For 5 years in Accra, I lived in a place that cost me $3500 monthly. We had 24 hours electricity and plenty of security guards. The company managing the property didn't think that the security guards would eat during each 12-hour shift.
How did the guards manage each day? I didn't realize it until I kept wondering why I hear a honking noise of a bicycle horn during the day and late at night. A guy hawking food in the neighborhood used that to signal that he was around. He served all the guards in the area.
Our security in the area was dependent on this guy selling food on credit and we didn't know it. He could have poisoned all the guards or at least sedated them but we were living in a bubble. We had diplomats and bank MDs in the complex but our guards ate hawked food.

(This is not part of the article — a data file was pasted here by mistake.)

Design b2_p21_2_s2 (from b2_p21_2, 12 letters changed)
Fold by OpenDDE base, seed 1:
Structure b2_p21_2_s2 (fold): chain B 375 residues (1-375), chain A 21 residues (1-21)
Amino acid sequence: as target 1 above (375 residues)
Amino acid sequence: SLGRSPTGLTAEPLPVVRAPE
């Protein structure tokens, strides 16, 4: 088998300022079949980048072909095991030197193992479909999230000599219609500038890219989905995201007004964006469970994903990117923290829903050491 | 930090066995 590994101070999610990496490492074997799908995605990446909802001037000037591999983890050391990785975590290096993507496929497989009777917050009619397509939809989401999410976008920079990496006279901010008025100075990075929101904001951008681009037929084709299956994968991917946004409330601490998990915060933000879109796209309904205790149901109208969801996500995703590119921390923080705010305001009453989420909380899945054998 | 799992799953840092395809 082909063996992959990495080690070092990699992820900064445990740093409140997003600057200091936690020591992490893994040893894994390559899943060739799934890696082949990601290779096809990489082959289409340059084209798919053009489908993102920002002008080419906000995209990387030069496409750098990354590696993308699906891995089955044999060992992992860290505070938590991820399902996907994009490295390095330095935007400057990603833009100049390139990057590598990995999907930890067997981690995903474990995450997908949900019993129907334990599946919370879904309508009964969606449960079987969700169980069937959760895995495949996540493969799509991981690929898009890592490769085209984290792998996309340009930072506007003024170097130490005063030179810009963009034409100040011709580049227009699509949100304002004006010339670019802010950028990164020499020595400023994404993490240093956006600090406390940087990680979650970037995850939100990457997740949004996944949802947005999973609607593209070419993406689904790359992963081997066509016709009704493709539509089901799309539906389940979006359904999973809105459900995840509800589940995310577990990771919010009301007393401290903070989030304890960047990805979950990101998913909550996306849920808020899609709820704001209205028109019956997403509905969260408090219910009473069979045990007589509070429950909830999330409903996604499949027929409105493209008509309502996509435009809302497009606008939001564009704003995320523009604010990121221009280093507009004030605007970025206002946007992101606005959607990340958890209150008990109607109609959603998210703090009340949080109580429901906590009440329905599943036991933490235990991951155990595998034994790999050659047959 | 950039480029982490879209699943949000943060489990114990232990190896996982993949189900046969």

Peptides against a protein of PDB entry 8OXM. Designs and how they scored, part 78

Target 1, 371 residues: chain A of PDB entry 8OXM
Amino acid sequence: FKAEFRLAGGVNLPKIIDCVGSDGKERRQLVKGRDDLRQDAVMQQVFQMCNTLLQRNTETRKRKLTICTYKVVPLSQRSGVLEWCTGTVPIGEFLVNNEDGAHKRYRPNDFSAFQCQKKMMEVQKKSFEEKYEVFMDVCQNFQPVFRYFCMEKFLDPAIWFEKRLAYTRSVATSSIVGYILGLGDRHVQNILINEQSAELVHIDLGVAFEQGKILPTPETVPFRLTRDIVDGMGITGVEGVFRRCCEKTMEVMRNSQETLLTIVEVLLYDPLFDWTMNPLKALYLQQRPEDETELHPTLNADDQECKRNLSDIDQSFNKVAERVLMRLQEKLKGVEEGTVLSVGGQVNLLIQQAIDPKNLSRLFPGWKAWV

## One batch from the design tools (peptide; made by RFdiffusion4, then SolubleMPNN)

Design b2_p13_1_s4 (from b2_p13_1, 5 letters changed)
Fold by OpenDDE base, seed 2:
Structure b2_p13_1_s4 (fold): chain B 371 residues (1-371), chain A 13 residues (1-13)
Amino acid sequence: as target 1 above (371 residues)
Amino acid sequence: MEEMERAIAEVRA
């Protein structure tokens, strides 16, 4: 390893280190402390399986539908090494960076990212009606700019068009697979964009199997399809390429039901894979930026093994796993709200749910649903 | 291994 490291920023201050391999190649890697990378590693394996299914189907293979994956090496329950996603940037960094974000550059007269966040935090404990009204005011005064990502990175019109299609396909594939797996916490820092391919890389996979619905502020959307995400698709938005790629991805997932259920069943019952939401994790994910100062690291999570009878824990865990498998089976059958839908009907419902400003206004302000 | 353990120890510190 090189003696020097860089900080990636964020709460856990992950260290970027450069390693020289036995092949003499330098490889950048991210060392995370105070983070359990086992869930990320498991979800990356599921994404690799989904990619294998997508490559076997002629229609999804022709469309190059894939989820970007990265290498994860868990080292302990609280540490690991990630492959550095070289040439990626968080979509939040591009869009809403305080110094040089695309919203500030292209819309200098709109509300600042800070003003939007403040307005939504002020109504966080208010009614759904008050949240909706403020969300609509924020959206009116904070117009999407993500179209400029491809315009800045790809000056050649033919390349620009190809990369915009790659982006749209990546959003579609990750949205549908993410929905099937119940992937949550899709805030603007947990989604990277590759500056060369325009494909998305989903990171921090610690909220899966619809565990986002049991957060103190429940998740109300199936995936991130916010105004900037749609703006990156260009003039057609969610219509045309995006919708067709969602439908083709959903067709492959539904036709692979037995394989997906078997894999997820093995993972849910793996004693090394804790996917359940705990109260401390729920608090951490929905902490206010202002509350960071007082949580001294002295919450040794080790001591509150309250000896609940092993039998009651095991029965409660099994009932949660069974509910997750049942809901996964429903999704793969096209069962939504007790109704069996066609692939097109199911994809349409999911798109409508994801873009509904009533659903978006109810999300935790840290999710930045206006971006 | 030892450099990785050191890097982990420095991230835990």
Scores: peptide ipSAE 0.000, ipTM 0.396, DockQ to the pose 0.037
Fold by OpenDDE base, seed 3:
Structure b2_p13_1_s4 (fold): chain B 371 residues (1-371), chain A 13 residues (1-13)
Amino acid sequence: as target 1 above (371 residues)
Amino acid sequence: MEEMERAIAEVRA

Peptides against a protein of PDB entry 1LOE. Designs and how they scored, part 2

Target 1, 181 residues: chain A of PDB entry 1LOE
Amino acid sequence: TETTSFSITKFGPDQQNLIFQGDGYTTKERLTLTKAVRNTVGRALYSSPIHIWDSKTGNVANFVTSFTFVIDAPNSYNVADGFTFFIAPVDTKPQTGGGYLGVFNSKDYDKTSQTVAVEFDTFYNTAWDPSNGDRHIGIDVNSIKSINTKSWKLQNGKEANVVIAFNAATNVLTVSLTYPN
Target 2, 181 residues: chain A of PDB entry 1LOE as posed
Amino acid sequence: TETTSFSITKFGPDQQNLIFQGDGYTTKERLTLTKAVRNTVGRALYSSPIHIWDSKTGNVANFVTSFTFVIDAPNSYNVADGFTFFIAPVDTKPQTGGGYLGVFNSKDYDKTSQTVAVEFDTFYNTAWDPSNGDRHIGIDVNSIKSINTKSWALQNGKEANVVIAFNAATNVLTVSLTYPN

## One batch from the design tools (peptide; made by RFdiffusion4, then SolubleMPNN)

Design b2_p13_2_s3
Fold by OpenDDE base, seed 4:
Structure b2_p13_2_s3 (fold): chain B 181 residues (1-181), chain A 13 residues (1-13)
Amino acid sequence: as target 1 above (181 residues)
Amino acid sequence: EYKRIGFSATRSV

Those are the types of bubbles where we live in Africa. I now live in a 265 home estate with no provision at all for domestic staff or any other arrangement to assist residents. I caught a gardener once taking pictures of my door and I installed cameras on every window and door.
We have police patrols at night around the perimeter and inside but I keep wondering if it is not much cheaper if we just help the communities around to be more self-sufficient? At the beginning of the pandemic, someone broke into a house to steal TVs. TVs!!!???
The desperation to steal something as large as a TV and try to carry it on your head is worrying.